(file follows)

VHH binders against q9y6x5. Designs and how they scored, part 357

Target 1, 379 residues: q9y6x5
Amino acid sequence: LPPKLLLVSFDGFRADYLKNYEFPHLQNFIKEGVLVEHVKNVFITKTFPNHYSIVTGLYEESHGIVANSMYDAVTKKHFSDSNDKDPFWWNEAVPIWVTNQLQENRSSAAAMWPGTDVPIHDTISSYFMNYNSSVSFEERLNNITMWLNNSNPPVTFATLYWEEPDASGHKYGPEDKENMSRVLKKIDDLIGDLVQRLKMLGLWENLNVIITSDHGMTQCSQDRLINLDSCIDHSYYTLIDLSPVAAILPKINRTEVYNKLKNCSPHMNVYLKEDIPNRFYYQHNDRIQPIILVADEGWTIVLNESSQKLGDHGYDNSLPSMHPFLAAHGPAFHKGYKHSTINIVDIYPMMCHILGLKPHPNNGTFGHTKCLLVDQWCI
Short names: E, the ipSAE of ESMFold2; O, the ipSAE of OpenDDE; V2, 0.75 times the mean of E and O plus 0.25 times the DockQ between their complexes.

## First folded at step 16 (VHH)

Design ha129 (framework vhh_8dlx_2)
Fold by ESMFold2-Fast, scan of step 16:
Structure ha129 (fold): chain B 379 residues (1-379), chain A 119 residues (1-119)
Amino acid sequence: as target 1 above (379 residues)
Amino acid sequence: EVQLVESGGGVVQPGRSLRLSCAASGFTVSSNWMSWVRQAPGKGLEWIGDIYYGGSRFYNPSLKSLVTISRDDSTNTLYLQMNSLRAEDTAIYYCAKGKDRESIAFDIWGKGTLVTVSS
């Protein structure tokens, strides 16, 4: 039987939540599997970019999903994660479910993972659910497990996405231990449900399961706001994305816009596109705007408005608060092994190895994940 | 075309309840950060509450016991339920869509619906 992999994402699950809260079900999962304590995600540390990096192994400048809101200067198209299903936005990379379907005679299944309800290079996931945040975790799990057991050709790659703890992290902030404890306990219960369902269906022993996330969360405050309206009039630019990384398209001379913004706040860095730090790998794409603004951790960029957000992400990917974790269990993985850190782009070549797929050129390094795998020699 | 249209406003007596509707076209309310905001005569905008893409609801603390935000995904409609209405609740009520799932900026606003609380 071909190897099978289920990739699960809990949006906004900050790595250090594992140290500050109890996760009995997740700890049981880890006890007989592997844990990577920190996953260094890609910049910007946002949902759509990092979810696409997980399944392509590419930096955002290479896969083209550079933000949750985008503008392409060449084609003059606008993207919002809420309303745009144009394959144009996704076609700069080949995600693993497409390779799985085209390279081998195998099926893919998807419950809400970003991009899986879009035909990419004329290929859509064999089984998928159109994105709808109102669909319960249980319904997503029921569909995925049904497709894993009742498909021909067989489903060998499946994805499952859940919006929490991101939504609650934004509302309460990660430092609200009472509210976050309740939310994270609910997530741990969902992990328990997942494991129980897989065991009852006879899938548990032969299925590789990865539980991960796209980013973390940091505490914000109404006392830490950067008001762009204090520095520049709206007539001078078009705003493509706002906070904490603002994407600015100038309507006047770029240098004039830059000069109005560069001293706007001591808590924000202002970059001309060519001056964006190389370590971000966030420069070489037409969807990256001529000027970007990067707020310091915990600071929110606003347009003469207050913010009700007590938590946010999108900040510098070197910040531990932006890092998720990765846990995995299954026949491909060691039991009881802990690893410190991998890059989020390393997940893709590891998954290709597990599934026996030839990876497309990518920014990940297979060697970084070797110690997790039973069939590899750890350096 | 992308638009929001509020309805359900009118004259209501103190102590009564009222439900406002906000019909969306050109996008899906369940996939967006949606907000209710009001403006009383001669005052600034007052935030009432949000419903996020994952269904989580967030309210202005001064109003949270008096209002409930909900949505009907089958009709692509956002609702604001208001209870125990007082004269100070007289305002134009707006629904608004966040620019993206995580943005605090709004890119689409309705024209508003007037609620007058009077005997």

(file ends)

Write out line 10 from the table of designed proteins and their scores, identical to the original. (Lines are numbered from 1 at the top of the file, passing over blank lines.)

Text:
Amino acid sequence: EVQLVESGGGVVQPGRSLRLSCAASGFTVSSNWMSWVRQAPGKGLEWIGDIYYGGSRFYNPSLKSLVTISRDDSTNTLYLQMNSLRAEDTAIYYCAKGKDRESIAFDIWGKGTLVTVSS